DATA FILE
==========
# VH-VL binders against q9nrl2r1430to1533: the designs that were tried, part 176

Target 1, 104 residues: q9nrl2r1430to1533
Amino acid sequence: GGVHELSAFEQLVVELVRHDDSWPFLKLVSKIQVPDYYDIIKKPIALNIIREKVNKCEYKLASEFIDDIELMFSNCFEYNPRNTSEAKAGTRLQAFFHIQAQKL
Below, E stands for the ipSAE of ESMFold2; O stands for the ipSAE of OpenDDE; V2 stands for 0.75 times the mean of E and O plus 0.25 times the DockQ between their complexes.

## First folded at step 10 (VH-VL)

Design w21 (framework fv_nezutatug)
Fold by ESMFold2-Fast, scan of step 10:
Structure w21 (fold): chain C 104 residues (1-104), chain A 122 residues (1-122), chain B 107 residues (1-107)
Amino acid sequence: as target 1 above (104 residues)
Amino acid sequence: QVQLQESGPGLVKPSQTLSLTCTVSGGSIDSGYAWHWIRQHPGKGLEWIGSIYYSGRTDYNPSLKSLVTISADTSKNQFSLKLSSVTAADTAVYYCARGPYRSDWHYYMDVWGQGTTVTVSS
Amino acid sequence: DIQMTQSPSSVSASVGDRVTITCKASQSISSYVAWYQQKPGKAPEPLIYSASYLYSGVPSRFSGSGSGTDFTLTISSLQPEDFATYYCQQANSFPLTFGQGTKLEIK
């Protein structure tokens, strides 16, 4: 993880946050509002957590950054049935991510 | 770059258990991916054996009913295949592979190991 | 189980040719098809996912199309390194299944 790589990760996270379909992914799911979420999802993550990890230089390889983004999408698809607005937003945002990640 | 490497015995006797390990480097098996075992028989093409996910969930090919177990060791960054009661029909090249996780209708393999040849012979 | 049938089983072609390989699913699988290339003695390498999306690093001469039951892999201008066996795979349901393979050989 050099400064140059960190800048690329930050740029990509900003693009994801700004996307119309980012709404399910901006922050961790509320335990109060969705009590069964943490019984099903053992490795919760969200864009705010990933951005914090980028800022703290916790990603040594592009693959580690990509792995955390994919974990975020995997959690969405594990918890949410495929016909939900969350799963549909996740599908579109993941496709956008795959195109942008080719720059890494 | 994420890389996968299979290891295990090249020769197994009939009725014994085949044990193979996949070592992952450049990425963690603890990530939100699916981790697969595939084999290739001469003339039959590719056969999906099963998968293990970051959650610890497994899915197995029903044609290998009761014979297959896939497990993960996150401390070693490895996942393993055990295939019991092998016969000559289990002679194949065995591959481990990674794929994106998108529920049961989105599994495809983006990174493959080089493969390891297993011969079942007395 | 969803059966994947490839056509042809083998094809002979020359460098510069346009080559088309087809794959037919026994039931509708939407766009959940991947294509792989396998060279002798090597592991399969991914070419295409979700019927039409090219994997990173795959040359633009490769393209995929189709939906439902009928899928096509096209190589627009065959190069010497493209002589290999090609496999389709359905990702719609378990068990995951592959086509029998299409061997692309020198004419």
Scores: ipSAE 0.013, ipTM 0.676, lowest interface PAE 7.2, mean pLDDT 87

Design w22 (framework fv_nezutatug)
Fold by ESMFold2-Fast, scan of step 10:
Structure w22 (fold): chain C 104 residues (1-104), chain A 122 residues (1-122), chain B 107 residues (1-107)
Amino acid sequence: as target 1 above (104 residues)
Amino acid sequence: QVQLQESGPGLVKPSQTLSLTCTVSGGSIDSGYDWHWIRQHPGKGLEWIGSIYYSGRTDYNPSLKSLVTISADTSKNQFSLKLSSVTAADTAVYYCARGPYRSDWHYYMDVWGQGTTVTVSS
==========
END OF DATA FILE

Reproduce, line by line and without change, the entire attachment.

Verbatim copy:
# VH-VL binders against q9nrl2r1430to1533: the designs that were tried, part 176

Target 1, 104 residues: q9nrl2r1430to1533
Amino acid sequence: GGVHELSAFEQLVVELVRHDDSWPFLKLVSKIQVPDYYDIIKKPIALNIIREKVNKCEYKLASEFIDDIELMFSNCFEYNPRNTSEAKAGTRLQAFFHIQAQKL
Below, E stands for the ipSAE of ESMFold2; O stands for the ipSAE of OpenDDE; V2 stands for 0.75 times the mean of E and O plus 0.25 times the DockQ between their complexes.

## First folded at step 10 (VH-VL)

Design w21 (framework fv_nezutatug)
Fold by ESMFold2-Fast, scan of step 10:
Structure w21 (fold): chain C 104 residues (1-104), chain A 122 residues (1-122), chain B 107 residues (1-107)
Amino acid sequence: as target 1 above (104 residues)
Amino acid sequence: QVQLQESGPGLVKPSQTLSLTCTVSGGSIDSGYAWHWIRQHPGKGLEWIGSIYYSGRTDYNPSLKSLVTISADTSKNQFSLKLSSVTAADTAVYYCARGPYRSDWHYYMDVWGQGTTVTVSS
Amino acid sequence: DIQMTQSPSSVSASVGDRVTITCKASQSISSYVAWYQQKPGKAPEPLIYSASYLYSGVPSRFSGSGSGTDFTLTISSLQPEDFATYYCQQANSFPLTFGQGTKLEIK
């Protein structure tokens, strides 16, 4: 993880946050509002957590950054049935991510 | 770059258990991916054996009913295949592979190991 | 189980040719098809996912199309390194299944 790589990760996270379909992914799911979420999802993550990890230089390889983004999408698809607005937003945002990640 | 490497015995006797390990480097098996075992028989093409996910969930090919177990060791960054009661029909090249996780209708393999040849012979 | 049938089983072609390989699913699988290339003695390498999306690093001469039951892999201008066996795979349901393979050989 050099400064140059960190800048690329930050740029990509900003693009994801700004996307119309980012709404399910901006922050961790509320335990109060969705009590069964943490019984099903053992490795919760969200864009705010990933951005914090980028800022703290916790990603040594592009693959580690990509792995955390994919974990975020995997959690969405594990918890949410495929016909939900969350799963549909996740599908579109993941496709956008795959195109942008080719720059890494 | 994420890389996968299979290891295990090249020769197994009939009725014994085949044990193979996949070592992952450049990425963690603890990530939100699916981790697969595939084999290739001469003339039959590719056969999906099963998968293990970051959650610890497994899915197995029903044609290998009761014979297959896939497990993960996150401390070693490895996942393993055990295939019991092998016969000559289990002679194949065995591959481990990674794929994106998108529920049961989105599994495809983006990174493959080089493969390891297993011969079942007395 | 969803059966994947490839056509042809083998094809002979020359460098510069346009080559088309087809794959037919026994039931509708939407766009959940991947294509792989396998060279002798090597592991399969991914070419295409979700019927039409090219994997990173795959040359633009490769393209995929189709939906439902009928899928096509096209190589627009065959190069010497493209002589290999090609496999389709359905990702719609378990068990995951592959086509029998299409061997692309020198004419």
Scores: ipSAE 0.013, ipTM 0.676, lowest interface PAE 7.2, mean pLDDT 87

Design w22 (framework fv_nezutatug)
Fold by ESMFold2-Fast, scan of step 10:
Structure w22 (fold): chain C 104 residues (1-104), chain A 122 residues (1-122), chain B 107 residues (1-107)
Amino acid sequence: as target 1 above (104 residues)
Amino acid sequence: QVQLQESGPGLVKPSQTLSLTCTVSGGSIDSGYDWHWIRQHPGKGLEWIGSIYYSGRTDYNPSLKSLVTISADTSKNQFSLKLSSVTAADTAVYYCARGPYRSDWHYYMDVWGQGTTVTVSS